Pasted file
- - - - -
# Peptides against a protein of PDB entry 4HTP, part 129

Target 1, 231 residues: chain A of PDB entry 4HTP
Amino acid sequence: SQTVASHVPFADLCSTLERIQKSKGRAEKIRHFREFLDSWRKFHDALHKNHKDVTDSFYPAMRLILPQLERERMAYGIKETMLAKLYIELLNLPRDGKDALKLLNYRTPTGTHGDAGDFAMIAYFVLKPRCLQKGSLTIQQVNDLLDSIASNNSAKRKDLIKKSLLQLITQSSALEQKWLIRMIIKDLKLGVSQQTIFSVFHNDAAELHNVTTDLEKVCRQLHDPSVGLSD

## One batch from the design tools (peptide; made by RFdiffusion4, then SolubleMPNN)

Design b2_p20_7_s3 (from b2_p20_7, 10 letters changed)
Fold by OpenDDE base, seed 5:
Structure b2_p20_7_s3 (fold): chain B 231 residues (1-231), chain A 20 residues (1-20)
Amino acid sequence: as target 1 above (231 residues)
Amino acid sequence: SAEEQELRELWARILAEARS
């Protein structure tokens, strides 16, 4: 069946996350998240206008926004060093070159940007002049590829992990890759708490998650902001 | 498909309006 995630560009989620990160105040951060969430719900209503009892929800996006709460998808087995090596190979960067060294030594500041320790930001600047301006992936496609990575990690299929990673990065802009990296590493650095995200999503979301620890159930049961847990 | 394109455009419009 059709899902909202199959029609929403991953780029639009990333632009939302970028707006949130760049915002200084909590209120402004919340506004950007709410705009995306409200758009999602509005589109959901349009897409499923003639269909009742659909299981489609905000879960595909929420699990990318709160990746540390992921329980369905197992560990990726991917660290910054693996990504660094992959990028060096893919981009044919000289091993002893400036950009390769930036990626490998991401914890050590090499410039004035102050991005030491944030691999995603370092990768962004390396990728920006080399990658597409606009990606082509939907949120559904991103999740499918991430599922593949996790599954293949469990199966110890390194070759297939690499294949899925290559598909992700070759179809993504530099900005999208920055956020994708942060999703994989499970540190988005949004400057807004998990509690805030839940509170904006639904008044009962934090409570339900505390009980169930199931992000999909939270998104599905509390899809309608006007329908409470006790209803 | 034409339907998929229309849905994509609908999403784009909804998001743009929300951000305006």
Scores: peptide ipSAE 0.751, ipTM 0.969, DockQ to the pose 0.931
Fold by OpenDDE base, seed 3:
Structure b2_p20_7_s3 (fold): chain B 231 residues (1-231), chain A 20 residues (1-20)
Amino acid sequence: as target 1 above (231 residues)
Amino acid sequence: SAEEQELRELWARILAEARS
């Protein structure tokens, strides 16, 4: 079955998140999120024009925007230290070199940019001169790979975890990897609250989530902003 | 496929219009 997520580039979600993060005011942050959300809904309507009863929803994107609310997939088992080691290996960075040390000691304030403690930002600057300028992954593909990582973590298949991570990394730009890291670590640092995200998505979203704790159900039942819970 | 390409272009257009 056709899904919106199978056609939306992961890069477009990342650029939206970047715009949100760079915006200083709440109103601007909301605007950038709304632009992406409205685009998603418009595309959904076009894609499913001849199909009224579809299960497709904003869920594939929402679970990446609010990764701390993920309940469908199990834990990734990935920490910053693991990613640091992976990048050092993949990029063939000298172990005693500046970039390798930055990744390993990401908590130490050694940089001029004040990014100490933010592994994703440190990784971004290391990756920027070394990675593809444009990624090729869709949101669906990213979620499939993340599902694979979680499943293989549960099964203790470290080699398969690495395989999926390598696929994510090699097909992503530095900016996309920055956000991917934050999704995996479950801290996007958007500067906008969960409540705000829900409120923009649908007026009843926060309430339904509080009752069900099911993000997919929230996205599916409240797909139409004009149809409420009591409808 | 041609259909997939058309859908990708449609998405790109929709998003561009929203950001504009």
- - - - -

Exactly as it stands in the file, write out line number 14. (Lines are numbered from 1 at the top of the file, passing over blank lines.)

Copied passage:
Amino acid sequence: as target 1 above (231 residues)